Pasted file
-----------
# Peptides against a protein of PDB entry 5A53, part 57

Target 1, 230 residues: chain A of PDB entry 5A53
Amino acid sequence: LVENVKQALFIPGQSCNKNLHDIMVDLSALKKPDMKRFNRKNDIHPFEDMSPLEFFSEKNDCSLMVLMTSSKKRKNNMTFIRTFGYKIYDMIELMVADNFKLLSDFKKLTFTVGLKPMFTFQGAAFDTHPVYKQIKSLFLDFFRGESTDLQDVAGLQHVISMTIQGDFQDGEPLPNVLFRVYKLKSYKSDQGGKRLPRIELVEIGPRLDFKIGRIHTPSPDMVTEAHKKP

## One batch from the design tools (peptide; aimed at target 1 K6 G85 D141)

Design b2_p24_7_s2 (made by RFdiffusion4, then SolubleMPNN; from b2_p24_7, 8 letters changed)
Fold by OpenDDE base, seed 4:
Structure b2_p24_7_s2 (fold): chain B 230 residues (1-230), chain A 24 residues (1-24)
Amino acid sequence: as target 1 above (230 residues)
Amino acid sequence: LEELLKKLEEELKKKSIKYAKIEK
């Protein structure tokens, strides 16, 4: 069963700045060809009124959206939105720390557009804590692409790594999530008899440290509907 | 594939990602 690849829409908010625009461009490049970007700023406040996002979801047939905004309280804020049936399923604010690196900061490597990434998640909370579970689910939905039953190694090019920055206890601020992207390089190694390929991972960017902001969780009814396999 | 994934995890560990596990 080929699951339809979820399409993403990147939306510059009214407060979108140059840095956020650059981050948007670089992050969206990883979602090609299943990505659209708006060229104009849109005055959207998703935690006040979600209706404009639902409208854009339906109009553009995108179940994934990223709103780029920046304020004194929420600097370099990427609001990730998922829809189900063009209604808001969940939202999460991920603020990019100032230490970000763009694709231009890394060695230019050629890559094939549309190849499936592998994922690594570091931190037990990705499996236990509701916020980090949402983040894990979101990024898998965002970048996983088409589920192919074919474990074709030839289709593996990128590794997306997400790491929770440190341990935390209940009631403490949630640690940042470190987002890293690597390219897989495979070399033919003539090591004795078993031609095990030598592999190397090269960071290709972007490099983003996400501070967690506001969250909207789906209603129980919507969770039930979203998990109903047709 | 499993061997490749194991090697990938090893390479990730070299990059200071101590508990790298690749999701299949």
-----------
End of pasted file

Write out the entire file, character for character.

# Peptides against a protein of PDB entry 5A53, part 57

Target 1, 230 residues: chain A of PDB entry 5A53
Amino acid sequence: LVENVKQALFIPGQSCNKNLHDIMVDLSALKKPDMKRFNRKNDIHPFEDMSPLEFFSEKNDCSLMVLMTSSKKRKNNMTFIRTFGYKIYDMIELMVADNFKLLSDFKKLTFTVGLKPMFTFQGAAFDTHPVYKQIKSLFLDFFRGESTDLQDVAGLQHVISMTIQGDFQDGEPLPNVLFRVYKLKSYKSDQGGKRLPRIELVEIGPRLDFKIGRIHTPSPDMVTEAHKKP

## One batch from the design tools (peptide; aimed at target 1 K6 G85 D141)

Design b2_p24_7_s2 (made by RFdiffusion4, then SolubleMPNN; from b2_p24_7, 8 letters changed)
Fold by OpenDDE base, seed 4:
Structure b2_p24_7_s2 (fold): chain B 230 residues (1-230), chain A 24 residues (1-24)
Amino acid sequence: as target 1 above (230 residues)
Amino acid sequence: LEELLKKLEEELKKKSIKYAKIEK
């Protein structure tokens, strides 16, 4: 069963700045060809009124959206939105720390557009804590692409790594999530008899440290509907 | 594939990602 690849829409908010625009461009490049970007700023406040996002979801047939905004309280804020049936399923604010690196900061490597990434998640909370579970689910939905039953190694090019920055206890601020992207390089190694390929991972960017902001969780009814396999 | 994934995890560990596990 080929699951339809979820399409993403990147939306510059009214407060979108140059840095956020650059981050948007670089992050969206990883979602090609299943990505659209708006060229104009849109005055959207998703935690006040979600209706404009639902409208854009339906109009553009995108179940994934990223709103780029920046304020004194929420600097370099990427609001990730998922829809189900063009209604808001969940939202999460991920603020990019100032230490970000763009694709231009890394060695230019050629890559094939549309190849499936592998994922690594570091931190037990990705499996236990509701916020980090949402983040894990979101990024898998965002970048996983088409589920192919074919474990074709030839289709593996990128590794997306997400790491929770440190341990935390209940009631403490949630640690940042470190987002890293690597390219897989495979070399033919003539090591004795078993031609095990030598592999190397090269960071290709972007490099983003996400501070967690506001969250909207789906209603129980919507969770039930979203998990109903047709 | 499993061997490749194991090697990938090893390479990730070299990059200071101590508990790298690749999701299949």